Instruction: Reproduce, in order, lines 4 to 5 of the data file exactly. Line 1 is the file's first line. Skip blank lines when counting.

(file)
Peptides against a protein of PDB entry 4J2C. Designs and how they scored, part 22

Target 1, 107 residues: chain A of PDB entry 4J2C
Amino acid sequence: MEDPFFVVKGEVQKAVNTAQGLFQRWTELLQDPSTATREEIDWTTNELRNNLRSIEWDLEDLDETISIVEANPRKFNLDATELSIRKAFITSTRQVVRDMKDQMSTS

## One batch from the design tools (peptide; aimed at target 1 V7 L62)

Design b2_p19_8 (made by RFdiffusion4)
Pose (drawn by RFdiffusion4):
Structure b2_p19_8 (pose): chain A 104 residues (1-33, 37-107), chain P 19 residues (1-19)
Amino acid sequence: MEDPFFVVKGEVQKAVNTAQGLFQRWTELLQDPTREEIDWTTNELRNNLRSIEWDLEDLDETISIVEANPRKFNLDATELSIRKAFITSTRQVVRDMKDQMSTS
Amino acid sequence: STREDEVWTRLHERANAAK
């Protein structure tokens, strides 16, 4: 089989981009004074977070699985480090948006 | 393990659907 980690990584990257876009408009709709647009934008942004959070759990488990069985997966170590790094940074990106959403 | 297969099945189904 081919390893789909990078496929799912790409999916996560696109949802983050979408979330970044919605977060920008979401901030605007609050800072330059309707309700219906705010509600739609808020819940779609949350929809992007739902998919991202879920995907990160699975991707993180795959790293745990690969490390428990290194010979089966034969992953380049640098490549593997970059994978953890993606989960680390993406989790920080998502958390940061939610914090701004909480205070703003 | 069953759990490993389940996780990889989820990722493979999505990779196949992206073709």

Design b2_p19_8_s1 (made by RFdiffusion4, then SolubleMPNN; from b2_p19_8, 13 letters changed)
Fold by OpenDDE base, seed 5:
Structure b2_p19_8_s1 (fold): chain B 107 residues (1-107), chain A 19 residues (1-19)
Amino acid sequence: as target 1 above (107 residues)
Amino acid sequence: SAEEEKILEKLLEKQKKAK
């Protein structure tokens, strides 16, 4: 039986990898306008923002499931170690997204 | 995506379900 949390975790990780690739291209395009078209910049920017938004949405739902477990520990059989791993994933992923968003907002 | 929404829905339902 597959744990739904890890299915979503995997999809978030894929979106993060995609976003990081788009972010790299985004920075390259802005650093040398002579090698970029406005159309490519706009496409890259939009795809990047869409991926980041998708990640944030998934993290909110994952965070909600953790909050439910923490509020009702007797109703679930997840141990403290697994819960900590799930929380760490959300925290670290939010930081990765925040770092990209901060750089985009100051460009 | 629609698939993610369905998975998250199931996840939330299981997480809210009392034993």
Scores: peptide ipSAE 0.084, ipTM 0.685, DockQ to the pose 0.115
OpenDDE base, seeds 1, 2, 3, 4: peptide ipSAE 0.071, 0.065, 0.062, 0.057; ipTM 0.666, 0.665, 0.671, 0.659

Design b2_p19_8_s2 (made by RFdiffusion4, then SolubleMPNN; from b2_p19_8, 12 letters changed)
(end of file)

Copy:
## One batch from the design tools (peptide; aimed at target 1 V7 L62)

Design b2_p19_8 (made by RFdiffusion4)